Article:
ABSTRACT: The concentrations of polychlorinated dibenzo-p-dioxins and dibenzofurans (PCDD/Fs), polychlorinated biphenyls (PCBs) and polybrominated diphenyl ethers (PBDEs) were determined in breast milk from women living in the vicinity of a hazardous waste incinerator (HWI) in Catalonia, Spain. The results were compared with the levels obtained in previous surveys carried out in the same area in 1998 (baseline study), 2002 and 2007. The current total concentrations of 2,3,7,8-chlorinated PCDD/Fs in breast milk ranged from 18 to 126pgg(-1)fat (1.1-12.3pg WHO2005-TEQPCDD/F), while the total levels of PCBs ranged from 27 to 405pgg(-1)fat(0.7-5.3pg WHO2005-TEQPCB). In turn, PBDE concentrations (sum of 15 congeners) ranged 0.3-5.1gg(-1)fat, with a mean value of 1.3ngg(-1)fat. A general decrease in the concentrations for PCDD/Fs, both planar and total PCBs, and PBDEs in breast milk was observed. The levels of PCDD/Fs, PCBs, and PBDEs in milk of women living in urban zones were higher than those corresponding to industrial zones (41%, 26%, and 8%, respectively). For PCDD/Fs and PCBs, the current decreases are in accordance with the reduction in the dietary intake of these pollutants that we have also observed in recent studies carried out in the same area of study.Chemosphere 08/2013; 93(8). DOI:10.1016/j.chemosphere.2013.07.071 · 3.50 Impact Factor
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- "Because of their notable toxicity , bioaccumulation capacity and long environmental persistence, these pollutants have raised a notorious public concern (Tsatsakis and Tutudaki, 2004; Rovira et al., 2011c). Among other effects, heavy metals are able to induce oxidative damage in the cardiopulmonary system (Valavanidis et al., 2008), while PCDD/Fs play a role as potential endocrine disruptors (Clemons et al., 1998), being also considered as carcinogens (Rovira et al., 2011c). "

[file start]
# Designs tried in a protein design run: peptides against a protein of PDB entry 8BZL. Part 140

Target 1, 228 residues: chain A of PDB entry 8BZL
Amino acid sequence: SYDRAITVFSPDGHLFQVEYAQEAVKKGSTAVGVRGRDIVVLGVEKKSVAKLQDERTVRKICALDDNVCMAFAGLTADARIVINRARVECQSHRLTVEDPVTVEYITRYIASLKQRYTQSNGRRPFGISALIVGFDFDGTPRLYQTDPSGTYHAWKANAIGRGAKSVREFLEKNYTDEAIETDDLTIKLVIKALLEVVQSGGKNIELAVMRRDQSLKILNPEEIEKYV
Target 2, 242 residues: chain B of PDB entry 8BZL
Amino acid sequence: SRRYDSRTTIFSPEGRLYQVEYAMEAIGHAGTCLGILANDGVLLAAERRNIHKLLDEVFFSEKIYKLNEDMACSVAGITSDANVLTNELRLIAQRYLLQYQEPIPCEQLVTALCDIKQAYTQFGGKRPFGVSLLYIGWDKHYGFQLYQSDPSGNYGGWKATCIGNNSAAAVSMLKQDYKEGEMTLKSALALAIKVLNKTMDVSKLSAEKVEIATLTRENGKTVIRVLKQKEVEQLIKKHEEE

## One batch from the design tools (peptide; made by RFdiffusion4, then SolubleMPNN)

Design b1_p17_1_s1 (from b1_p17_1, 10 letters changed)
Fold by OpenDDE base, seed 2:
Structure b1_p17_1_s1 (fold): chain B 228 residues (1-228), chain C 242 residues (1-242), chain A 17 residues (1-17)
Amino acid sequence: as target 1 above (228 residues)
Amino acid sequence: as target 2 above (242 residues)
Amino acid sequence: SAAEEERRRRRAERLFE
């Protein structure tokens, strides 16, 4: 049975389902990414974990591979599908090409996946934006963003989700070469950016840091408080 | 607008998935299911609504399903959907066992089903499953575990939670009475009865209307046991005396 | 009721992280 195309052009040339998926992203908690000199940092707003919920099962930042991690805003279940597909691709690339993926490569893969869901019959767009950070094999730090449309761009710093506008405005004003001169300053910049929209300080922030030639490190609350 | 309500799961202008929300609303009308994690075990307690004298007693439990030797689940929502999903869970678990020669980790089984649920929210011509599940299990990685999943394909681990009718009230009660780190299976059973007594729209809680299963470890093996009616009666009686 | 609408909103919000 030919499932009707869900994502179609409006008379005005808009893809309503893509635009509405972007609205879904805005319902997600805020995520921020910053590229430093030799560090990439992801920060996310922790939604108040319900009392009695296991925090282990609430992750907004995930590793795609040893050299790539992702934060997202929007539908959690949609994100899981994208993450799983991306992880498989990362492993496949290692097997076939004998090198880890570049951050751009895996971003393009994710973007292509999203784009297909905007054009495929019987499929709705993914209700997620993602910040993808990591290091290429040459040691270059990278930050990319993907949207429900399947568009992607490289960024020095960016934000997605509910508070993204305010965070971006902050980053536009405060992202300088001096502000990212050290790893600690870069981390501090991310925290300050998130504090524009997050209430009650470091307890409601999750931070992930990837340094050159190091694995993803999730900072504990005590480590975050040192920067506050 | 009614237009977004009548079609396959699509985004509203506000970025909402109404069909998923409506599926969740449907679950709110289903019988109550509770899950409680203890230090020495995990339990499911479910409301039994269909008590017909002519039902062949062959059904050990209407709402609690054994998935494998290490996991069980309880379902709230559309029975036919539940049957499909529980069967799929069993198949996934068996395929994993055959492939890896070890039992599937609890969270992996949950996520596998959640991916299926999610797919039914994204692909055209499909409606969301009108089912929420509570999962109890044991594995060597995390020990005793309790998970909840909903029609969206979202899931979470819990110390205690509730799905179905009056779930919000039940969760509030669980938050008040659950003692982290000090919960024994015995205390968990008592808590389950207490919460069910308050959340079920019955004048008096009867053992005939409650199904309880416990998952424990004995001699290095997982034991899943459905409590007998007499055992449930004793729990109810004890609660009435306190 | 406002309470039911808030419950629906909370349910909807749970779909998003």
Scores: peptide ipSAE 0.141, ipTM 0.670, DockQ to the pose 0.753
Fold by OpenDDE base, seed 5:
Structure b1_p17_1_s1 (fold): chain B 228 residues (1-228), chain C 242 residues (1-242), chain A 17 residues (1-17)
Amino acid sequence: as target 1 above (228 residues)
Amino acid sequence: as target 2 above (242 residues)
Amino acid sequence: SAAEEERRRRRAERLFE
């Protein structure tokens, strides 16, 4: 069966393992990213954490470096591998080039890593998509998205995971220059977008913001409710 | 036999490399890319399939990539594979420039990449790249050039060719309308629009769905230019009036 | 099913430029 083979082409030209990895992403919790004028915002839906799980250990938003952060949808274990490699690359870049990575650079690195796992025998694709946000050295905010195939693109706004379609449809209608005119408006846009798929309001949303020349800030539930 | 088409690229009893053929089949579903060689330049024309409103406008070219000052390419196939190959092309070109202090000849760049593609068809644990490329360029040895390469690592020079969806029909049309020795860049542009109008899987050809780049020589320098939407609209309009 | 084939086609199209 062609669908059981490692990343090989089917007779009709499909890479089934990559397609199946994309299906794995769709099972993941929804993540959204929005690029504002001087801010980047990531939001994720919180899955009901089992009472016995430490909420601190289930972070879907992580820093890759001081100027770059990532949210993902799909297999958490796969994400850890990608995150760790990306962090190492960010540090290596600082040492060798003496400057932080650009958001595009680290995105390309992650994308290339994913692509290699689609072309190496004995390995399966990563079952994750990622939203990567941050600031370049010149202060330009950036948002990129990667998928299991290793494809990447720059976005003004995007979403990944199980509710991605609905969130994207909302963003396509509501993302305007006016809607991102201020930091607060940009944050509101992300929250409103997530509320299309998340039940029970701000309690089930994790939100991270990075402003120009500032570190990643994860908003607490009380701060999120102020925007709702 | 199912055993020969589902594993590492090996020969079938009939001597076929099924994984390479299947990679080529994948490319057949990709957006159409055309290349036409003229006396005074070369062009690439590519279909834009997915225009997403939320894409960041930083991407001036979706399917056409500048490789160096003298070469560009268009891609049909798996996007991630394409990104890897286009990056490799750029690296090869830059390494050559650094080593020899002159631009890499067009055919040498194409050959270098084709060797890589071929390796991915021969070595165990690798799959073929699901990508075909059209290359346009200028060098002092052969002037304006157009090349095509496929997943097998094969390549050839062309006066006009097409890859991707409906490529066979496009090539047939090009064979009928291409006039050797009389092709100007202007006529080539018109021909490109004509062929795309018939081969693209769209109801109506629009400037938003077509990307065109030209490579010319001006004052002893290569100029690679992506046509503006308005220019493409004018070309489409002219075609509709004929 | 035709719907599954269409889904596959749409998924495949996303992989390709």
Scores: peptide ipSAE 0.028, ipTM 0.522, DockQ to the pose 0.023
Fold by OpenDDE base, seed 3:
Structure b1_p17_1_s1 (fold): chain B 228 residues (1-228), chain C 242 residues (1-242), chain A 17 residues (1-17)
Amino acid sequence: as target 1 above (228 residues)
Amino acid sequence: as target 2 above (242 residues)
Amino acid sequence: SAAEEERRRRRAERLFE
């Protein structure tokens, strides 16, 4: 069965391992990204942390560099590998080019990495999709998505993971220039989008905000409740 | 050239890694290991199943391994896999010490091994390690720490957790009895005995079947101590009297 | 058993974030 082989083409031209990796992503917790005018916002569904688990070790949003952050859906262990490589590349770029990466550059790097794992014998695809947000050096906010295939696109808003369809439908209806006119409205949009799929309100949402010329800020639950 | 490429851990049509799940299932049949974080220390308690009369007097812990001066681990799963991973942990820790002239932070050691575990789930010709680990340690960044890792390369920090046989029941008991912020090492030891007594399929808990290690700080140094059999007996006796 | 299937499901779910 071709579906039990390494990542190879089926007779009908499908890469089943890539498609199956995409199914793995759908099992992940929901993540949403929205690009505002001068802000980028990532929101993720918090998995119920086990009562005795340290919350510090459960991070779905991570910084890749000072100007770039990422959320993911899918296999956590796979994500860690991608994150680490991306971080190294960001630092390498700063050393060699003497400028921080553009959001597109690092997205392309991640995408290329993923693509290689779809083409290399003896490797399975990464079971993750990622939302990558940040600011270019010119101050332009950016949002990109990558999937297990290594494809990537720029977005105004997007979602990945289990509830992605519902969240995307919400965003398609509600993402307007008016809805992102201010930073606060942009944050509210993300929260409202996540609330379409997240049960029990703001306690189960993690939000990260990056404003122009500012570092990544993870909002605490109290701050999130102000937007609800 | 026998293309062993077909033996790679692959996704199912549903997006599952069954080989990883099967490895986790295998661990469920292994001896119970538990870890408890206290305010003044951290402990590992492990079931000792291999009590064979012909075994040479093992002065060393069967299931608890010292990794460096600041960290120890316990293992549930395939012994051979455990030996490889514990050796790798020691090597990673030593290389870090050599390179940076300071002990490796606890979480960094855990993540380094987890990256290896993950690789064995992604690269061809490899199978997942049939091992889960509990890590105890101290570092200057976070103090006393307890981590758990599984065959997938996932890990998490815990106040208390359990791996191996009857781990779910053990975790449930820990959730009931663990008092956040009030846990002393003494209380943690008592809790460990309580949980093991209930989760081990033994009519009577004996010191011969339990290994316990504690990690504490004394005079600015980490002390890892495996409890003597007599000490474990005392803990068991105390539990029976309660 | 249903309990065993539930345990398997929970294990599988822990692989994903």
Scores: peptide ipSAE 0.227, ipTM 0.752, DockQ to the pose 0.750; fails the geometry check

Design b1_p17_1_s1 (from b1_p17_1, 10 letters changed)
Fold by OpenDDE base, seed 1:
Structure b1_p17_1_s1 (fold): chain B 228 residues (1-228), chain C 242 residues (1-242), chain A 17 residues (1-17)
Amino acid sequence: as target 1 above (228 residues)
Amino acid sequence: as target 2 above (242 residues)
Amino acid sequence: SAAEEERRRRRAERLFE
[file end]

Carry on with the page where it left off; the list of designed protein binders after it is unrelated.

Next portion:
ABSTRACT: Inhalation is an important exposure pathway to airborne pollutants such as heavy metals, polychlorinated dibenzo-p-dioxins and dibenzofurans (PCDD/Fs) and particulate matter. Chronic exposure to those chemicals, which form part of complex environmental mixtures, may mean important human health risks. In the present study, the suitability of different in vitro tests to evaluate the toxic effects of air PM(10) pollutants is investigated. In addition, it is also assessed how to distinguish the contribution of chemical pollutants to toxicity. Sixty-three air samples were collected in various areas of Catalonia (Spain), and the levels of ecotoxicity, cytotoxicity and genotoxicity were evaluated. Aqueous acidic extractions of quartz fiber filters, where PM(10) had been retained, were performed. The photo-luminescent bacteria Vibrio fischeri (Microtox®) bioassay was performed to assess ecotoxicity. Moreover, MTT and Comet Assays, both using human lung epithelial cells A549 as target cells, were applied to assess the cytotoxicity and genotoxicity of air samples, respectively. The results show that Microtox® is an excellent screening test to perform a first evaluation of air quality, as it presented a significant correlation with chemical contaminants, contrasting with MTT Assay. Although none of the samples exhibited genotoxicity, a high correlation was found between this in vitro test and carcinogenic agents. Urban samples from traffic-impacted areas would be significantly more toxic. Finally, environmental temperature was identified as a key parameter, as higher values of ecotoxicity were found in winter.Science of The Total Environment 12/2012; 443C:791-797. DOI:10.1016/j.scitotenv.2012.11.022 · 4.10 Impact Factor